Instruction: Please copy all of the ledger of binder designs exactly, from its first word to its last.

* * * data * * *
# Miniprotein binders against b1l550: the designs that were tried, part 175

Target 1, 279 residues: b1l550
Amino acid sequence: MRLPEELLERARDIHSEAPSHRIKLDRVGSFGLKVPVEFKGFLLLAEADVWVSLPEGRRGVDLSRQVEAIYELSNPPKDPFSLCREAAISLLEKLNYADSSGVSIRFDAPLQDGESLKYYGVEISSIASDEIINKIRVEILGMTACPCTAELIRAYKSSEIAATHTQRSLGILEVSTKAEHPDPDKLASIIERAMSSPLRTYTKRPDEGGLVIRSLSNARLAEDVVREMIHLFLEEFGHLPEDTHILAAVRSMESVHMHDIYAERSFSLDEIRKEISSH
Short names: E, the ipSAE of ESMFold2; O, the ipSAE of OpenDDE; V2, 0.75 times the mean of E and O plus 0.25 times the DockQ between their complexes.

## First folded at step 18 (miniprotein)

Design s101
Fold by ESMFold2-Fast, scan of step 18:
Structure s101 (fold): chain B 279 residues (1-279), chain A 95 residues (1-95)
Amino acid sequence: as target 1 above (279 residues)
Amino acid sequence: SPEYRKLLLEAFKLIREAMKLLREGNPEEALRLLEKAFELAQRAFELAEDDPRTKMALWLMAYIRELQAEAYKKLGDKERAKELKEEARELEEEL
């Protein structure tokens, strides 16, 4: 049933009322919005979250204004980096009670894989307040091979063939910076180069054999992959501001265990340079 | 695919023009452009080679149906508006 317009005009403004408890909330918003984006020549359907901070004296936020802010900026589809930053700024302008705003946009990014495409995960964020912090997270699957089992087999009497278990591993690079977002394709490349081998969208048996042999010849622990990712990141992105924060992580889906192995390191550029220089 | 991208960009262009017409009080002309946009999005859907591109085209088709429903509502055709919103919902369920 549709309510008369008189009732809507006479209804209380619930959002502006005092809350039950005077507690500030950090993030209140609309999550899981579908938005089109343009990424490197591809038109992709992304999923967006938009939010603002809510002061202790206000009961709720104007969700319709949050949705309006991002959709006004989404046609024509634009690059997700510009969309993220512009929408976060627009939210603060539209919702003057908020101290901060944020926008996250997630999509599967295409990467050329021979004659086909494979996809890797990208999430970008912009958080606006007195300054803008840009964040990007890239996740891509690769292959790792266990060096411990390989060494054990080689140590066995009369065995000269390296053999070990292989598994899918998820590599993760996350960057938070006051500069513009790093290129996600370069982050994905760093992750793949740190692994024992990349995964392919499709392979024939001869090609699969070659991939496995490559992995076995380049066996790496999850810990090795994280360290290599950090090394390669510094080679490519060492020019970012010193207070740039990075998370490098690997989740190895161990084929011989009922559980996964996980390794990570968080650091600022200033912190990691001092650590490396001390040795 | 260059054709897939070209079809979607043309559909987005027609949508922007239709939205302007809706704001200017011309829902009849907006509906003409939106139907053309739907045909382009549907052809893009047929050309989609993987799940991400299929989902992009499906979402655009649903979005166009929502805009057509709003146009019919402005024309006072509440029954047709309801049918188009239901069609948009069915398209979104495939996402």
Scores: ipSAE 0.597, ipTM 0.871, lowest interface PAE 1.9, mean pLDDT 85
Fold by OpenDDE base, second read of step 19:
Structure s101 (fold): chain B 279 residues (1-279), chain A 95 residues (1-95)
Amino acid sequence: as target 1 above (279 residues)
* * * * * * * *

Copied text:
# Miniprotein binders against b1l550: the designs that were tried, part 175

Target 1, 279 residues: b1l550
Amino acid sequence: MRLPEELLERARDIHSEAPSHRIKLDRVGSFGLKVPVEFKGFLLLAEADVWVSLPEGRRGVDLSRQVEAIYELSNPPKDPFSLCREAAISLLEKLNYADSSGVSIRFDAPLQDGESLKYYGVEISSIASDEIINKIRVEILGMTACPCTAELIRAYKSSEIAATHTQRSLGILEVSTKAEHPDPDKLASIIERAMSSPLRTYTKRPDEGGLVIRSLSNARLAEDVVREMIHLFLEEFGHLPEDTHILAAVRSMESVHMHDIYAERSFSLDEIRKEISSH
Short names: E, the ipSAE of ESMFold2; O, the ipSAE of OpenDDE; V2, 0.75 times the mean of E and O plus 0.25 times the DockQ between their complexes.

## First folded at step 18 (miniprotein)

Design s101
Fold by ESMFold2-Fast, scan of step 18:
Structure s101 (fold): chain B 279 residues (1-279), chain A 95 residues (1-95)
Amino acid sequence: as target 1 above (279 residues)
Amino acid sequence: SPEYRKLLLEAFKLIREAMKLLREGNPEEALRLLEKAFELAQRAFELAEDDPRTKMALWLMAYIRELQAEAYKKLGDKERAKELKEEARELEEEL
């Protein structure tokens, strides 16, 4: 049933009322919005979250204004980096009670894989307040091979063939910076180069054999992959501001265990340079 | 695919023009452009080679149906508006 317009005009403004408890909330918003984006020549359907901070004296936020802010900026589809930053700024302008705003946009990014495409995960964020912090997270699957089992087999009497278990591993690079977002394709490349081998969208048996042999010849622990990712990141992105924060992580889906192995390191550029220089 | 991208960009262009017409009080002309946009999005859907591109085209088709429903509502055709919103919902369920 549709309510008369008189009732809507006479209804209380619930959002502006005092809350039950005077507690500030950090993030209140609309999550899981579908938005089109343009990424490197591809038109992709992304999923967006938009939010603002809510002061202790206000009961709720104007969700319709949050949705309006991002959709006004989404046609024509634009690059997700510009969309993220512009929408976060627009939210603060539209919702003057908020101290901060944020926008996250997630999509599967295409990467050329021979004659086909494979996809890797990208999430970008912009958080606006007195300054803008840009964040990007890239996740891509690769292959790792266990060096411990390989060494054990080689140590066995009369065995000269390296053999070990292989598994899918998820590599993760996350960057938070006051500069513009790093290129996600370069982050994905760093992750793949740190692994024992990349995964392919499709392979024939001869090609699969070659991939496995490559992995076995380049066996790496999850810990090795994280360290290599950090090394390669510094080679490519060492020019970012010193207070740039990075998370490098690997989740190895161990084929011989009922559980996964996980390794990570968080650091600022200033912190990691001092650590490396001390040795 | 260059054709897939070209079809979607043309559909987005027609949508922007239709939205302007809706704001200017011309829902009849907006509906003409939106139907053309739907045909382009549907052809893009047929050309989609993987799940991400299929989902992009499906979402655009649903979005166009929502805009057509709003146009019919402005024309006072509440029954047709309801049918188009239901069609948009069915398209979104495939996402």
Scores: ipSAE 0.597, ipTM 0.871, lowest interface PAE 1.9, mean pLDDT 85
Fold by OpenDDE base, second read of step 19:
Structure s101 (fold): chain B 279 residues (1-279), chain A 95 residues (1-95)
Amino acid sequence: as target 1 above (279 residues)